Summary: The Solution.



1. In Eighteenth Century Europe fine writing paper remained a precious commodity because the raw material from which it was made– rags and linen – were in short supply. Then, in 1719, the French scientist, Rene-Antoine Reaumur, observed wasps making a fine paper from the wood fibers they had consumed and digested. This ultimately led to the wide-spread use of wood pulp to manufacture paper.

2. I suppose because man is created in the image of God, he is able to come up with many solutions to life’s many problems. But none of them compares with the solution that God uses to solve man’s sin problem.

3. Solution through the Deliverer.


Just as the first Adam was a representation of all those born the first time, so the last Adam was a representation of all who would be born-again.

As the first Adam built the barriers, the last Adam would tear them down.

As the first Adam failed by yielding to temptation, the last Adam succeeded in saying no to temptation (Mt. 4:1-11).

See, 1 Cor. 15:21-22/Rom. 5:17-19.

Hal Lindsey notes:

On several occasions in the New Testament, Jesus is referred to as the “second Adam.” It’s because as a man He perfectly fulfilled all the dreams and aspirations that God had originally had for the first Adam…The first man got mankind into all its trouble, but God sent another Man into the world and He undid it. In order to qualify as a true human being who could undo sin’s damage, Jesus did not use His divine power while He was on earth (Phil. 2:6-7). Jesus’ whole life was lived in total dependence upon the Father who worked through Him by the Holy Spirit who indwelt Him. That’s the exact way that God intended for all men to live.

We see this in the temptation by Satan in trying to get the Lord Jesus to depend upon His deity, which would have disqualified him as the second Adam. He said, “Turn those stones to bread” that would not have been a temptation to us because we could not do it! Nor would it be a temptation to our Lord in His humanity. It would take an act of God to turn stones into bread. Had Jesus done that by depending upon His deity it would have been like Adam taking of that tree of the knowledge of good and evil. Our Lord as a perfect man remained totally dependent upon His Father.

See John 5:19, 30; 7:16; 8:28.

The Son of God became the God/man. He had to be man in order to die (Heb. 2:9, 14; 9:12-15) and God in order to make that death effective (Mk. 2:7). He was from God (Jn. 6:38; 16:27-28; 17:5); and was God (Mt. 8:2-3; 9:1-8, 18; 14:33/ Mk. 2:5-12; 14:61-62/Jn. 1:1; 10:30; 20:26-29/etc).

The inventor of Velcro got his idea from the “gripping power” of cockleburs that clung to his clothing and his dog’s fur after a walk in the woods. He reduplicated the very hooks of the burs he observed in a magnifying glass.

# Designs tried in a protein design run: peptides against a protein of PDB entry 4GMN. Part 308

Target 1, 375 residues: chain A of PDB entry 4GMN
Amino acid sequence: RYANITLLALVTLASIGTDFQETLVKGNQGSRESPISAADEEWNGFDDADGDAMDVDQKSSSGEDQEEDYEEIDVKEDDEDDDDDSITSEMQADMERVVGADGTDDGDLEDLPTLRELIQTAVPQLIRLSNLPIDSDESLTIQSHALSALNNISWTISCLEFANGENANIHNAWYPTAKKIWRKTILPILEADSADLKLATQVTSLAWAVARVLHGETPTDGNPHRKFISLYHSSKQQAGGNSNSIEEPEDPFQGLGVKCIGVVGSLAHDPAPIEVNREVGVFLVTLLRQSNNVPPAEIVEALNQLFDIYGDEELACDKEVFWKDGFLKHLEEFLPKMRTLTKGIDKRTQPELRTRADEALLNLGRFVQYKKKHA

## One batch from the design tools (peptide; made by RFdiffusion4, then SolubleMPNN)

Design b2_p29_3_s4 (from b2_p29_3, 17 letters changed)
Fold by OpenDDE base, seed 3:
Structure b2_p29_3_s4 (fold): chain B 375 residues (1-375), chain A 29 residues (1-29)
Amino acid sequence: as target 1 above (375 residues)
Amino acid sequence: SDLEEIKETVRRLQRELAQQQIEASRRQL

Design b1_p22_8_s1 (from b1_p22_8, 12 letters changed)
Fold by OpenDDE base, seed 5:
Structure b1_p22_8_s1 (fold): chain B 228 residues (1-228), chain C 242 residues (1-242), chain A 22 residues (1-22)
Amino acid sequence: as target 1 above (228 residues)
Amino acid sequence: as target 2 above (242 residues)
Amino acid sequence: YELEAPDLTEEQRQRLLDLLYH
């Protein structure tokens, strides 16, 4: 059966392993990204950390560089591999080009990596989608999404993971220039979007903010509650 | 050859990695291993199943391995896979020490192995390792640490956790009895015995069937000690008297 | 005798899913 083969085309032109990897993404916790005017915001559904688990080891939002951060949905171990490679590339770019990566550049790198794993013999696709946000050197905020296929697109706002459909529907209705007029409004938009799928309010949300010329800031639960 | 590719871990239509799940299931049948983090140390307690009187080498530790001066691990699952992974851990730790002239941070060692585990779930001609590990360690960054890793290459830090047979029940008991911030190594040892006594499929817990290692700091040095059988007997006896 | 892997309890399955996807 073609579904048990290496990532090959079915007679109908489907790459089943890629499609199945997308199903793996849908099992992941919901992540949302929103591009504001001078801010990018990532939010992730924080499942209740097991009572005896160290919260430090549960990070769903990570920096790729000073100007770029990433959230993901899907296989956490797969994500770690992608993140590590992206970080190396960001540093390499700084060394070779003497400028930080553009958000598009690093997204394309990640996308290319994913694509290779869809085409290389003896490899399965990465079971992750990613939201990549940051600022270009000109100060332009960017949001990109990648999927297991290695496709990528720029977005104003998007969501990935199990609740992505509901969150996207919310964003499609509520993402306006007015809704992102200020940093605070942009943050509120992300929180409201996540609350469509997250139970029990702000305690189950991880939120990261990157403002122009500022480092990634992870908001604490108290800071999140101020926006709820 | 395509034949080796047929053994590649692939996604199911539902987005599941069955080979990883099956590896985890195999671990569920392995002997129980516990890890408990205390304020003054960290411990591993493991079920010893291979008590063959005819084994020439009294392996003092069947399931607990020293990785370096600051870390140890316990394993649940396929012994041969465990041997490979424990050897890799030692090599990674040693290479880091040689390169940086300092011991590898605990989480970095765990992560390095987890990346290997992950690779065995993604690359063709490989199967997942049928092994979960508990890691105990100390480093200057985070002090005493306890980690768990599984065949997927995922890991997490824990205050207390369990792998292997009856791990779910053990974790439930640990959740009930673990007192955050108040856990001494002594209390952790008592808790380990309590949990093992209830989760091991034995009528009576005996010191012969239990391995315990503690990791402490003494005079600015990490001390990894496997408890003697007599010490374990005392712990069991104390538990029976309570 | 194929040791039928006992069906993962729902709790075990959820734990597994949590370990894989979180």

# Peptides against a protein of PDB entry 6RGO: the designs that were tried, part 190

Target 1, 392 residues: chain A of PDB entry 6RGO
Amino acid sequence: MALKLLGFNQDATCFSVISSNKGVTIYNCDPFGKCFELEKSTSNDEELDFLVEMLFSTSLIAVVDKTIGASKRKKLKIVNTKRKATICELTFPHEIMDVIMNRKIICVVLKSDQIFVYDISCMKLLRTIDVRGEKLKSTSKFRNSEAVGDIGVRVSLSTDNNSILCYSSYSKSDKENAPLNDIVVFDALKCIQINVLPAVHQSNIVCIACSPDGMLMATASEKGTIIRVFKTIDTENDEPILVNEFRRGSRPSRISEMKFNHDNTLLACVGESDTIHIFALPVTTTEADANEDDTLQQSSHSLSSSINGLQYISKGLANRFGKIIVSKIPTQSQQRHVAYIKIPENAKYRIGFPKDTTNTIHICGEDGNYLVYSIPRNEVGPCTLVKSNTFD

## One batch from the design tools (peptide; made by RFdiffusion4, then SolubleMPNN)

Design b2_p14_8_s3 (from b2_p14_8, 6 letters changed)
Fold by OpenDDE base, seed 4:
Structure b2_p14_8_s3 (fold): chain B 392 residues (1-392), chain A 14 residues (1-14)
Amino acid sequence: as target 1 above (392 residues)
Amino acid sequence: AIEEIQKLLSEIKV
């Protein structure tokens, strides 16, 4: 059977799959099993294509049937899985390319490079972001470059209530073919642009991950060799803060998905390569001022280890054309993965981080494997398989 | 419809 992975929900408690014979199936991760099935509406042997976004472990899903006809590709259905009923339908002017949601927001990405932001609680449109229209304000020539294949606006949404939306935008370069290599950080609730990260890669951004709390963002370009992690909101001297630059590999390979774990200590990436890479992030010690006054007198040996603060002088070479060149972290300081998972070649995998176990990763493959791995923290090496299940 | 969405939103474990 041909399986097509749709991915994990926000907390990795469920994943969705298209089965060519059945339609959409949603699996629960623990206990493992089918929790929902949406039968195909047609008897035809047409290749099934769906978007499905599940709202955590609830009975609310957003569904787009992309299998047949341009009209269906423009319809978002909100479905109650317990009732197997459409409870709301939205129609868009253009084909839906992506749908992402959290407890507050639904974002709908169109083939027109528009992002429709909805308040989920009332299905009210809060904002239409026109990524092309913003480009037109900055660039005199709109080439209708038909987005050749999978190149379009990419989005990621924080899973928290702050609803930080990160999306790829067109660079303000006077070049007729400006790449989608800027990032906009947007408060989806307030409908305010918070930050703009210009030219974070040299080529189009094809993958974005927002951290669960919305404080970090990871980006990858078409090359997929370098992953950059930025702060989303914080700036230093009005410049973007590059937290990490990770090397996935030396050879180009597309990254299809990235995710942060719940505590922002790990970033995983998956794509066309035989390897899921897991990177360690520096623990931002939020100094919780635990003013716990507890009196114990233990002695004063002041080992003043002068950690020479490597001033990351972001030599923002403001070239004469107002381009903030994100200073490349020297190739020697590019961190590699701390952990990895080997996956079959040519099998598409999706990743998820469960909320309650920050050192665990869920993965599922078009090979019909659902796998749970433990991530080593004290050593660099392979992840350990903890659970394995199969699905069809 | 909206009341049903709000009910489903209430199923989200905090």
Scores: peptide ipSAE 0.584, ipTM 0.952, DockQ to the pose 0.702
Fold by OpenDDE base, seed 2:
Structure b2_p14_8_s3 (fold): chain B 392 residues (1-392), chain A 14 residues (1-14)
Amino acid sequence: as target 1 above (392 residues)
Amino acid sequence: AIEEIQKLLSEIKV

But God reveals a greater genius when he revealed how a second Adam could undo all that the first Adam did.


A. No Beginning!

He began before He was born! The Son of God’s preexistent, He existed eternally as the Second Person of the Trinity. His physical birth was not His origin (Jn. 10:36; 17:5, 24).

The term Son of God has nothing to do with His birth but His eternal relationship with God the Father.

• The Son of God Existed at the time of creation and had a part in that creation (Col. 1:13-17/Heb. 1:2).

• The Son of God is Explained as being in the Father’s bosom (Jn. 1:18/1 Jn. 1:1-2).

• The Son of God Entered as being sent by the Father (Isa. 9:6/Jn. 3:16; 20:21/Rom. 8:32/Gal. 4:4/1 Jn. 4:10,14).

• The Son of God Exited this world and returned to the Father (Jn. 16:28; 17:5, 24).

John Walvoord notes:

The scriptural view of the Sonship of Christ as recognized in many of the great creeds of the church is that Christ was always the Son of God by eternal generation and that He took upon Himself humanity through generation of the Holy Spirit; the human birth was not in order to become a Son of God but because He was the Son of God.

Understanding Christian Theology:

Some Bible teachers have suggested that Jesus became the Son of God in His incarnation. In other words, He was not God’s Son in eternity past before He became incarnate. This view has several weaknesses. First, it ignores clear statements in the Scriptures about Jesus’ existence as the Son of God before the Incarnation. Galatians 4:4, for example, states that the Incarnation occurred “when the time had fully come,” implying that the “Actor” was waiting in the wings for the appropriate moment of His appearance. The verse continues, “God sent his Son.” The verb translated “sent” is coupled with a preposition that more literally could be translated “sent out from,” again implying that He was the Son of God before He was incarnated. The same exact form of that verb is used in verse 6, which says, “God sent the Spirit of his Son”; the Spirit obviously came from heaven. Other Scriptures also speak of God sending His Son (1 Jn. 4:9-10, 14), using a compound verb that literally could be translated “sent away from,” implying preexistence with God the Father. And dozens of times the Gospel of John records that God “sent” His Son from heaven. Not one verse in the Bible states that Jesus ever became God’s Son. He always was His Son, from all eternity.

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